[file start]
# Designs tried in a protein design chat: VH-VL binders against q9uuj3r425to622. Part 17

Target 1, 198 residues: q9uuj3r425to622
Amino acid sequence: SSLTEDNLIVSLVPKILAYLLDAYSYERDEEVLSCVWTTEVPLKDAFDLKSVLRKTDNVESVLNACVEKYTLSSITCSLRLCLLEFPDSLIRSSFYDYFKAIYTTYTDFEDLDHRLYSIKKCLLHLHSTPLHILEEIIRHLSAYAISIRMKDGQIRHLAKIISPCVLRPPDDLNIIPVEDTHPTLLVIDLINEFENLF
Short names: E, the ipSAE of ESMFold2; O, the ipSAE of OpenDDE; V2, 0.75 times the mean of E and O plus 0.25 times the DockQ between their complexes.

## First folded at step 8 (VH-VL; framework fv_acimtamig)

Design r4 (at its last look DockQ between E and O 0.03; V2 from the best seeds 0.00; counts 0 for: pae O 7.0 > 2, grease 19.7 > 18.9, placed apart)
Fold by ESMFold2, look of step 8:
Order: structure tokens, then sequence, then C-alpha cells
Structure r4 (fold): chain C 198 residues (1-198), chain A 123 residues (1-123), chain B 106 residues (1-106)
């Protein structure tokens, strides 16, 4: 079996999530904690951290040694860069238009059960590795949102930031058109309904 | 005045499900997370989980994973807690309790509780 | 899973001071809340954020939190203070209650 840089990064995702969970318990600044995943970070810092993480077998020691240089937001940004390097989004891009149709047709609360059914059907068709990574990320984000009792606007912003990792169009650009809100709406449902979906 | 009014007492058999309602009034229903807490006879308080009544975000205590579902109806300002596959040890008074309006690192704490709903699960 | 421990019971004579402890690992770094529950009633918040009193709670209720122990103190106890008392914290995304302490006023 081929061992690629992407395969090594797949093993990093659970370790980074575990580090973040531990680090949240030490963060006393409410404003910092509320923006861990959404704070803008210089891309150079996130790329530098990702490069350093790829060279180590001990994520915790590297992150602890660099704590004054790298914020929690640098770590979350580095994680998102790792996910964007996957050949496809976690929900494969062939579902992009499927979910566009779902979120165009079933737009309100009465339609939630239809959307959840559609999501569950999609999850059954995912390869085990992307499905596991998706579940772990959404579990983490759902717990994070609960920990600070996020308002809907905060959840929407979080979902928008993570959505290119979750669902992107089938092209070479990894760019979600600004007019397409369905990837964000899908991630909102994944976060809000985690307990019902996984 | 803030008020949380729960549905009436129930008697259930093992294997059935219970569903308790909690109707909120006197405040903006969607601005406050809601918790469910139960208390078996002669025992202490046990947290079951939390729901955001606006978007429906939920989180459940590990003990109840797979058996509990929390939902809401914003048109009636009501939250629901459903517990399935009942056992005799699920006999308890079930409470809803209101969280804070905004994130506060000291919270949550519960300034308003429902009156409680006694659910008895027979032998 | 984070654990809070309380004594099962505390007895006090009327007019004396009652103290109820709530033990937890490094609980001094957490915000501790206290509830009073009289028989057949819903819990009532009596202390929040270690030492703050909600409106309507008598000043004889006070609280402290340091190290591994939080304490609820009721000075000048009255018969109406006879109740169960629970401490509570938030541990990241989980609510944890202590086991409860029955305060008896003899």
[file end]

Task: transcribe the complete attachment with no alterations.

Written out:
# Designs tried in a protein design chat: VH-VL binders against q9uuj3r425to622. Part 17

Target 1, 198 residues: q9uuj3r425to622
Amino acid sequence: SSLTEDNLIVSLVPKILAYLLDAYSYERDEEVLSCVWTTEVPLKDAFDLKSVLRKTDNVESVLNACVEKYTLSSITCSLRLCLLEFPDSLIRSSFYDYFKAIYTTYTDFEDLDHRLYSIKKCLLHLHSTPLHILEEIIRHLSAYAISIRMKDGQIRHLAKIISPCVLRPPDDLNIIPVEDTHPTLLVIDLINEFENLF
Short names: E, the ipSAE of ESMFold2; O, the ipSAE of OpenDDE; V2, 0.75 times the mean of E and O plus 0.25 times the DockQ between their complexes.

## First folded at step 8 (VH-VL; framework fv_acimtamig)

Design r4 (at its last look DockQ between E and O 0.03; V2 from the best seeds 0.00; counts 0 for: pae O 7.0 > 2, grease 19.7 > 18.9, placed apart)
Fold by ESMFold2, look of step 8:
Order: structure tokens, then sequence, then C-alpha cells
Structure r4 (fold): chain C 198 residues (1-198), chain A 123 residues (1-123), chain B 106 residues (1-106)
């Protein structure tokens, strides 16, 4: 079996999530904690951290040694860069238009059960590795949102930031058109309904 | 005045499900997370989980994973807690309790509780 | 899973001071809340954020939190203070209650 840089990064995702969970318990600044995943970070810092993480077998020691240089937001940004390097989004891009149709047709609360059914059907068709990574990320984000009792606007912003990792169009650009809100709406449902979906 | 009014007492058999309602009034229903807490006879308080009544975000205590579902109806300002596959040890008074309006690192704490709903699960 | 421990019971004579402890690992770094529950009633918040009193709670209720122990103190106890008392914290995304302490006023 081929061992690629992407395969090594797949093993990093659970370790980074575990580090973040531990680090949240030490963060006393409410404003910092509320923006861990959404704070803008210089891309150079996130790329530098990702490069350093790829060279180590001990994520915790590297992150602890660099704590004054790298914020929690640098770590979350580095994680998102790792996910964007996957050949496809976690929900494969062939579902992009499927979910566009779902979120165009079933737009309100009465339609939630239809959307959840559609999501569950999609999850059954995912390869085990992307499905596991998706579940772990959404579990983490759902717990994070609960920990600070996020308002809907905060959840929407979080979902928008993570959505290119979750669902992107089938092209070479990894760019979600600004007019397409369905990837964000899908991630909102994944976060809000985690307990019902996984 | 803030008020949380729960549905009436129930008697259930093992294997059935219970569903308790909690109707909120006197405040903006969607601005406050809601918790469910139960208390078996002669025992202490046990947290079951939390729901955001606006978007429906939920989180459940590990003990109840797979058996509990929390939902809401914003048109009636009501939250629901459903517990399935009942056992005799699920006999308890079930409470809803209101969280804070905004994130506060000291919270949550519960300034308003429902009156409680006694659910008895027979032998 | 984070654990809070309380004594099962505390007895006090009327007019004396009652103290109820709530033990937890490094609980001094957490915000501790206290509830009073009289028989057949819903819990009532009596202390929040270690030492703050909600409106309507008598000043004889006070609280402290340091190290591994939080304490609820009721000075000048009255018969109406006879109740169960629970401490509570938030541990990241989980609510944890202590086991409860029955305060008896003899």